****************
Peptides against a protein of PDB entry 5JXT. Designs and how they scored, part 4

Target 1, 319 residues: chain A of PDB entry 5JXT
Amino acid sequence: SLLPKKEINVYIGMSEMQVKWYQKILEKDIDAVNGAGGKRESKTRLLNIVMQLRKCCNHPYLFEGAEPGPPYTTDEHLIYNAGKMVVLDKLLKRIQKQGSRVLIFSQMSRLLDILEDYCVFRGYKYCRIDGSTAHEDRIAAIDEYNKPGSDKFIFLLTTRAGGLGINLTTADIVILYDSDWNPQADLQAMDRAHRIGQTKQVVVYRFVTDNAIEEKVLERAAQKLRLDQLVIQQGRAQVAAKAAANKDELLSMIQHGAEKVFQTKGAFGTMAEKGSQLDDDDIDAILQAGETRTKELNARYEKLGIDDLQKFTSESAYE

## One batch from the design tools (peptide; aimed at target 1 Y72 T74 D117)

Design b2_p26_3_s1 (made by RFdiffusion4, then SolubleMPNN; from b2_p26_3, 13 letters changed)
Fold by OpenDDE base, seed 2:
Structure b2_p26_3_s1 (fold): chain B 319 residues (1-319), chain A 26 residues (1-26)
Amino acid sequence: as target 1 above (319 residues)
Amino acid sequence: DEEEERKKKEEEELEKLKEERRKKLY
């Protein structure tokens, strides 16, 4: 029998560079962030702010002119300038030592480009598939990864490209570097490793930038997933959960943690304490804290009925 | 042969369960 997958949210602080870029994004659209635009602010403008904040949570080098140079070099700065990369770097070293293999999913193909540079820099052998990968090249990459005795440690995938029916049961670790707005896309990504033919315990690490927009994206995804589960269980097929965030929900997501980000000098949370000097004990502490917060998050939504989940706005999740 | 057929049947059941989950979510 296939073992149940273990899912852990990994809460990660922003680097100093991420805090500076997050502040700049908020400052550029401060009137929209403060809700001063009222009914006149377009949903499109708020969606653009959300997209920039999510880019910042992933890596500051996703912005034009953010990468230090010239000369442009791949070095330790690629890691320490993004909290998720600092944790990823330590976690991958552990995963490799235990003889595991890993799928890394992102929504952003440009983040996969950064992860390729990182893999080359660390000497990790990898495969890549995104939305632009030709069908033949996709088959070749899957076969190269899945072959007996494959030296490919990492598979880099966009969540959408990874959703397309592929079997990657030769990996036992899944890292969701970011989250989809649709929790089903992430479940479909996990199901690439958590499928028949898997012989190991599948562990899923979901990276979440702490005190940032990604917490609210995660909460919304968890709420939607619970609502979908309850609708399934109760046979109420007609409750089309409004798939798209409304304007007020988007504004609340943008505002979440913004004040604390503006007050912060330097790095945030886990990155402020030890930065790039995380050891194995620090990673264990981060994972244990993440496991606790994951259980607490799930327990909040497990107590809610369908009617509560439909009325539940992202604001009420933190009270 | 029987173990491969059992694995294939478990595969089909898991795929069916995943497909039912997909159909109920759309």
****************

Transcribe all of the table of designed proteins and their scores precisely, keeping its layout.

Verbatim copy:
Peptides against a protein of PDB entry 5JXT. Designs and how they scored, part 4

Target 1, 319 residues: chain A of PDB entry 5JXT
Amino acid sequence: SLLPKKEINVYIGMSEMQVKWYQKILEKDIDAVNGAGGKRESKTRLLNIVMQLRKCCNHPYLFEGAEPGPPYTTDEHLIYNAGKMVVLDKLLKRIQKQGSRVLIFSQMSRLLDILEDYCVFRGYKYCRIDGSTAHEDRIAAIDEYNKPGSDKFIFLLTTRAGGLGINLTTADIVILYDSDWNPQADLQAMDRAHRIGQTKQVVVYRFVTDNAIEEKVLERAAQKLRLDQLVIQQGRAQVAAKAAANKDELLSMIQHGAEKVFQTKGAFGTMAEKGSQLDDDDIDAILQAGETRTKELNARYEKLGIDDLQKFTSESAYE

## One batch from the design tools (peptide; aimed at target 1 Y72 T74 D117)

Design b2_p26_3_s1 (made by RFdiffusion4, then SolubleMPNN; from b2_p26_3, 13 letters changed)
Fold by OpenDDE base, seed 2:
Structure b2_p26_3_s1 (fold): chain B 319 residues (1-319), chain A 26 residues (1-26)
Amino acid sequence: as target 1 above (319 residues)
Amino acid sequence: DEEEERKKKEEEELEKLKEERRKKLY
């Protein structure tokens, strides 16, 4: 029998560079962030702010002119300038030592480009598939990864490209570097490793930038997933959960943690304490804290009925 | 042969369960 997958949210602080870029994004659209635009602010403008904040949570080098140079070099700065990369770097070293293999999913193909540079820099052998990968090249990459005795440690995938029916049961670790707005896309990504033919315990690490927009994206995804589960269980097929965030929900997501980000000098949370000097004990502490917060998050939504989940706005999740 | 057929049947059941989950979510 296939073992149940273990899912852990990994809460990660922003680097100093991420805090500076997050502040700049908020400052550029401060009137929209403060809700001063009222009914006149377009949903499109708020969606653009959300997209920039999510880019910042992933890596500051996703912005034009953010990468230090010239000369442009791949070095330790690629890691320490993004909290998720600092944790990823330590976690991958552990995963490799235990003889595991890993799928890394992102929504952003440009983040996969950064992860390729990182893999080359660390000497990790990898495969890549995104939305632009030709069908033949996709088959070749899957076969190269899945072959007996494959030296490919990492598979880099966009969540959408990874959703397309592929079997990657030769990996036992899944890292969701970011989250989809649709929790089903992430479940479909996990199901690439958590499928028949898997012989190991599948562990899923979901990276979440702490005190940032990604917490609210995660909460919304968890709420939607619970609502979908309850609708399934109760046979109420007609409750089309409004798939798209409304304007007020988007504004609340943008505002979440913004004040604390503006007050912060330097790095945030886990990155402020030890930065790039995380050891194995620090990673264990981060994972244990993440496991606790994951259980607490799930327990909040497990107590809610369908009617509560439909009325539940992202604001009420933190009270 | 029987173990491969059992694995294939478990595969089909898991795929069916995943497909039912997909159909109920759309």